Lastly, the challenge from Kentucky was brought by four couples that were married outside of Kentucky in jurisdictions where same sex marriage is legal. The couples are seeking to have Kentucky recognize their marriages and afford them the advantages that heterosexual married couples enjoy in Kentucky, such as tax benefits, intestate succession, and the ability to enroll jointly in health insurance along with their children. 

The Sixth Circuit’s Majority and Dissenting Opinions

Three Sixth Circuit Judges heard arguments regarding all four cases.  In a 2-1 decision, Judge Cook and Judge Sutton voted to overturn the lower court decisions, all of which ruled in favor of the same sex couples, while Judge Daughtery dissented.

The majority opinion notes that all four states passed constitutional amendments since 2004 that defined marriage as a relationship between a man and a woman.  All of the amendments were approved by a majority of voters in the state, and the court believes that the voting electorate should be able to decide how marriage is defined.  In addition, the states were able to put forth a rational basis for limiting marriage to heterosexual couples: to create stable family units for planned and unplanned procreation and child rearing.  The majority explains that this idea is also supported by the “traditional” definition of marriage.  The majority concludes its opinion by cautioning against rash action by the courts and advocates for allowing the democratic process time to resolve the conflict between states that allow same sex marriage and states that do not.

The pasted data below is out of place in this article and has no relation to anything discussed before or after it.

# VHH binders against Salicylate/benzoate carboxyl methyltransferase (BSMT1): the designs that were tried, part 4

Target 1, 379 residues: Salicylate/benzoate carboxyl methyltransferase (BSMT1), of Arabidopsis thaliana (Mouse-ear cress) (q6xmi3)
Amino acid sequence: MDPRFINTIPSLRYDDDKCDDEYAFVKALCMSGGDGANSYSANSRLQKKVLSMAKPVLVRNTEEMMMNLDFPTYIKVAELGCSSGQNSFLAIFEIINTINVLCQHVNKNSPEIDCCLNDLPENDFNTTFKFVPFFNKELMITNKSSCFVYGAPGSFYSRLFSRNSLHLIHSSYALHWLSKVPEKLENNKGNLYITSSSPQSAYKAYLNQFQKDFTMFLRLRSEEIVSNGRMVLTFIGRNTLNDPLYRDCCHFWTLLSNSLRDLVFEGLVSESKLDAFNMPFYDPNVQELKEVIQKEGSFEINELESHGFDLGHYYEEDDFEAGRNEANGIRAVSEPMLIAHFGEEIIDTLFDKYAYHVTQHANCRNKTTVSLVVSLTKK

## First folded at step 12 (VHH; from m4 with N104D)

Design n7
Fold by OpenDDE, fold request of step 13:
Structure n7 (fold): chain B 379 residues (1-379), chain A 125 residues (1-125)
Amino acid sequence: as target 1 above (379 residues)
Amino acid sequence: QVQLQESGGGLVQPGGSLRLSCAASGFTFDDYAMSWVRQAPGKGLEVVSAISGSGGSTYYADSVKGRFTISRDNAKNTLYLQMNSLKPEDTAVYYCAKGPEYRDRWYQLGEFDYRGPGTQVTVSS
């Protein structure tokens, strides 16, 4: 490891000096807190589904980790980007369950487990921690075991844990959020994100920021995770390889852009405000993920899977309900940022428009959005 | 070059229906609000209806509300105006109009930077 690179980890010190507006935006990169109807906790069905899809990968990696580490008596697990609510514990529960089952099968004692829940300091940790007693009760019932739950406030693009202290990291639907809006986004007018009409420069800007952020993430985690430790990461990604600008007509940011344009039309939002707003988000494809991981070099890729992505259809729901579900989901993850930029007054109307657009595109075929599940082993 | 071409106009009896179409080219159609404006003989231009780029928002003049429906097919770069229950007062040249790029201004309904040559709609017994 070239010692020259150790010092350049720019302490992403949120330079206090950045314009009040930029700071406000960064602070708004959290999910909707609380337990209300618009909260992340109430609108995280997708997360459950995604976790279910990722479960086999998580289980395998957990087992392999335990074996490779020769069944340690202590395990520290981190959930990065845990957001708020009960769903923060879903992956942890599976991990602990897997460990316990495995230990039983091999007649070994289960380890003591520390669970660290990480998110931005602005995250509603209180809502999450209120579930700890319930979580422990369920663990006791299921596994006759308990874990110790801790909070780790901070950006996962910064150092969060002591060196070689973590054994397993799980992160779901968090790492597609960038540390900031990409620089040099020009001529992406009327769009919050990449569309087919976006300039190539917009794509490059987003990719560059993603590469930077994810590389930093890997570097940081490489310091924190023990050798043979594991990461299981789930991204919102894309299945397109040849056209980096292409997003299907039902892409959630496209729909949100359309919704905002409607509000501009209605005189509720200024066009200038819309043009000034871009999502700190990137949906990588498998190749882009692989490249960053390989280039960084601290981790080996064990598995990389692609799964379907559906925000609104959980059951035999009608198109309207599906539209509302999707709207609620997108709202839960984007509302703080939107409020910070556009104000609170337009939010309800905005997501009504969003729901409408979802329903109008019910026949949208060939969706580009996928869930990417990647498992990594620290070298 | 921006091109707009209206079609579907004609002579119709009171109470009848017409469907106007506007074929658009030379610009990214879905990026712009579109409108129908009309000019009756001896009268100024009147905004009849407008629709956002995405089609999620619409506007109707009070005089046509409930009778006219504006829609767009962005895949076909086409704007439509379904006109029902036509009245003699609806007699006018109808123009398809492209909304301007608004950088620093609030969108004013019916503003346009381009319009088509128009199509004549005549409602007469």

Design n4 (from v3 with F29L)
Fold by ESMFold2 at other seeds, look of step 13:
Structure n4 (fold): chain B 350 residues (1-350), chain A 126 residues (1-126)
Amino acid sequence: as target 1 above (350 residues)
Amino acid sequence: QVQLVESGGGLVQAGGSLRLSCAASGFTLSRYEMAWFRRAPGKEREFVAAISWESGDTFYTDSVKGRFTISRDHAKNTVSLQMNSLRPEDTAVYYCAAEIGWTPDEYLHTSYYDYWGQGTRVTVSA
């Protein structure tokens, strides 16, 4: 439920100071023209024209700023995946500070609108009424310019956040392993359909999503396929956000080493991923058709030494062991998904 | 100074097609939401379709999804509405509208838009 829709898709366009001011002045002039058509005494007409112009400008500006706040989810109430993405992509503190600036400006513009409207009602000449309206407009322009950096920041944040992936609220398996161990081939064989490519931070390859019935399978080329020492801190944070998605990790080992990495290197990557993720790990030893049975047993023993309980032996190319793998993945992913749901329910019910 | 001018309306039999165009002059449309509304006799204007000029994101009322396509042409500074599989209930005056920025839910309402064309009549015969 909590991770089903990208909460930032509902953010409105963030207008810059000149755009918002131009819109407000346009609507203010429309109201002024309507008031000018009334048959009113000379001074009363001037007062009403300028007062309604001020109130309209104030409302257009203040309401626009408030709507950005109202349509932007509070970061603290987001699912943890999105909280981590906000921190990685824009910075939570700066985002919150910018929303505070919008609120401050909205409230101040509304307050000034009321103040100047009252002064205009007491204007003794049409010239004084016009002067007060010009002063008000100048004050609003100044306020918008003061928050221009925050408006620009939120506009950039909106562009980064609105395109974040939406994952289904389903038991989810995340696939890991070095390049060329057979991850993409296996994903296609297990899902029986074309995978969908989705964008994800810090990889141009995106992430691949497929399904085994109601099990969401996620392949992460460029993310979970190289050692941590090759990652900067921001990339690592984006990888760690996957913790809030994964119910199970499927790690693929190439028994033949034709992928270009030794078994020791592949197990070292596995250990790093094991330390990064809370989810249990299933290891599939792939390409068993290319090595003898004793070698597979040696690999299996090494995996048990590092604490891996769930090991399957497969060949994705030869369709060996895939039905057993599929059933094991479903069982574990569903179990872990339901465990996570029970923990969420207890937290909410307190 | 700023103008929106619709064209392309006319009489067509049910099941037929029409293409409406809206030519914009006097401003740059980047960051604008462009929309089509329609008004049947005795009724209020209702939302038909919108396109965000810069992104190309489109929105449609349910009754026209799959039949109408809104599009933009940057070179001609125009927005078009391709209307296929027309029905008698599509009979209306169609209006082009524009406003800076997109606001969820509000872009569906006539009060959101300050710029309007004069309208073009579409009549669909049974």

Judge Daughtery’s opinion, on the other hand, asserts that marriage is a fundamental right and that the states have failed to present a reasonable justification for withholding that right from same sex couples.  The dissent explains that there are several issues that confront the plaintiffs and same sex couples across the country because they are denied access to marriage.  The dissent rejects the procreation and child rearing argument accepted by the majority, pointing out that it is not supported by the studies presented in the lower court.  Judge Daughtery also points out that judicial intervention was necessary to stop racial discrimination and therefore is also appropriate to prevent discrimination based on sexual orientation.  In her view, the court is responsible for protecting individuals’ fundamental rights, even if it is not supported by popular opinion.